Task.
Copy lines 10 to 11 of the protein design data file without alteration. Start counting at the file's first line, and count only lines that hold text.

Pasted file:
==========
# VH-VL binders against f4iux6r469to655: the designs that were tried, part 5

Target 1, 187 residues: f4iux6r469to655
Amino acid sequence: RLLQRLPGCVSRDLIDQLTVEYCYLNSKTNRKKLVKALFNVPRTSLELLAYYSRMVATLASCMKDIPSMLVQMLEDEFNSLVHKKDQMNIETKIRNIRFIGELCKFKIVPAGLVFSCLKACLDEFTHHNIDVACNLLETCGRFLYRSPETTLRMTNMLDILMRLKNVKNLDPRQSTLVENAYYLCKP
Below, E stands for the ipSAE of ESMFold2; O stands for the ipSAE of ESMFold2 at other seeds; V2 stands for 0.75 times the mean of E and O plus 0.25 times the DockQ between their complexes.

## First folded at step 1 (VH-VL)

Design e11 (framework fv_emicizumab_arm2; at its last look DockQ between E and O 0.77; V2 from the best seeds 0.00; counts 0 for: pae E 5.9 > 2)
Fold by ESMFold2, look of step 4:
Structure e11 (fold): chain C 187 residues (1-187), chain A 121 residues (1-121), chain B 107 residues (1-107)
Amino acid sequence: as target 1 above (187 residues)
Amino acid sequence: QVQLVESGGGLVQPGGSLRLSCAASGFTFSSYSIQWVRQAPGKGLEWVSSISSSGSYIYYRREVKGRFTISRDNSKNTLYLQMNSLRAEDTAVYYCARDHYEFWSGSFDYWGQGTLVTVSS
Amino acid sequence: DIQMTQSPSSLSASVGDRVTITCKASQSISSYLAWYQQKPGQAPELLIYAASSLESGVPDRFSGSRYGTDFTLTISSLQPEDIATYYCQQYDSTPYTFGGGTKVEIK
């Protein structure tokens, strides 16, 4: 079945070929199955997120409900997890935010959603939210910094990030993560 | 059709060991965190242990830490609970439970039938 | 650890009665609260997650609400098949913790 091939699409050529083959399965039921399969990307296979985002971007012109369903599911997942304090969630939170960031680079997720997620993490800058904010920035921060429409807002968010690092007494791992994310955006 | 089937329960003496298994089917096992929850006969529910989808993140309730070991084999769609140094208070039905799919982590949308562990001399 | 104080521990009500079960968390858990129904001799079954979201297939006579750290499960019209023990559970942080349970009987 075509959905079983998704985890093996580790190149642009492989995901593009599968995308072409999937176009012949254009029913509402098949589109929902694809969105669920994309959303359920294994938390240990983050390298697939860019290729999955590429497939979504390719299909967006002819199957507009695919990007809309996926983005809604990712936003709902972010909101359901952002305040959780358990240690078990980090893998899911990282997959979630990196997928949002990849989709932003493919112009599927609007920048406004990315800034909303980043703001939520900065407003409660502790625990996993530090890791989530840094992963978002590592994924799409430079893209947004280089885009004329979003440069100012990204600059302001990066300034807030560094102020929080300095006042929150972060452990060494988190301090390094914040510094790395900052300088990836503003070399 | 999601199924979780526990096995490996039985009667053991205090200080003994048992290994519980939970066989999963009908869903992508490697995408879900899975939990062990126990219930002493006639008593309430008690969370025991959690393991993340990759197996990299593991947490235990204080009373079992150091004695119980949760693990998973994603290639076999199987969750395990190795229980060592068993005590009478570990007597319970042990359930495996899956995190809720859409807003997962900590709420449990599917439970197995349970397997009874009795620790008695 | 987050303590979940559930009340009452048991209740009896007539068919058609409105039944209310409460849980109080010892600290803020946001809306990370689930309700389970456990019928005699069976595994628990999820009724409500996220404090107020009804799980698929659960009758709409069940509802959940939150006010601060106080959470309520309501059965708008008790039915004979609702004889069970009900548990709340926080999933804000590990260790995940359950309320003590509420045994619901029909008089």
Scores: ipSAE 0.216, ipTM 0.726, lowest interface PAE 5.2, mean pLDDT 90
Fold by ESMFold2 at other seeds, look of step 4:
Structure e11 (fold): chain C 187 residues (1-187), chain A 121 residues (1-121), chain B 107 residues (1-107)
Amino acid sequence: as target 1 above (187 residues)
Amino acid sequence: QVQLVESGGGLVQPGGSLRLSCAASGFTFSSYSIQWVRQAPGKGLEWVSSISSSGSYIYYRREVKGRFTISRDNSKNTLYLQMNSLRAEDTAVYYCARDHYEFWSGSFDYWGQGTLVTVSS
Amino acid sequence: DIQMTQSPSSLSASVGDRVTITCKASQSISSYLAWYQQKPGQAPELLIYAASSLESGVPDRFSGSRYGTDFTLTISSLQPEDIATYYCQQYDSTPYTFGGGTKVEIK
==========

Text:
Amino acid sequence: QVQLVESGGGLVQPGGSLRLSCAASGFTFSSYSIQWVRQAPGKGLEWVSSISSSGSYIYYRREVKGRFTISRDNSKNTLYLQMNSLRAEDTAVYYCARDHYEFWSGSFDYWGQGTLVTVSS
Amino acid sequence: DIQMTQSPSSLSASVGDRVTITCKASQSISSYLAWYQQKPGQAPELLIYAASSLESGVPDRFSGSRYGTDFTLTISSLQPEDIATYYCQQYDSTPYTFGGGTKVEIK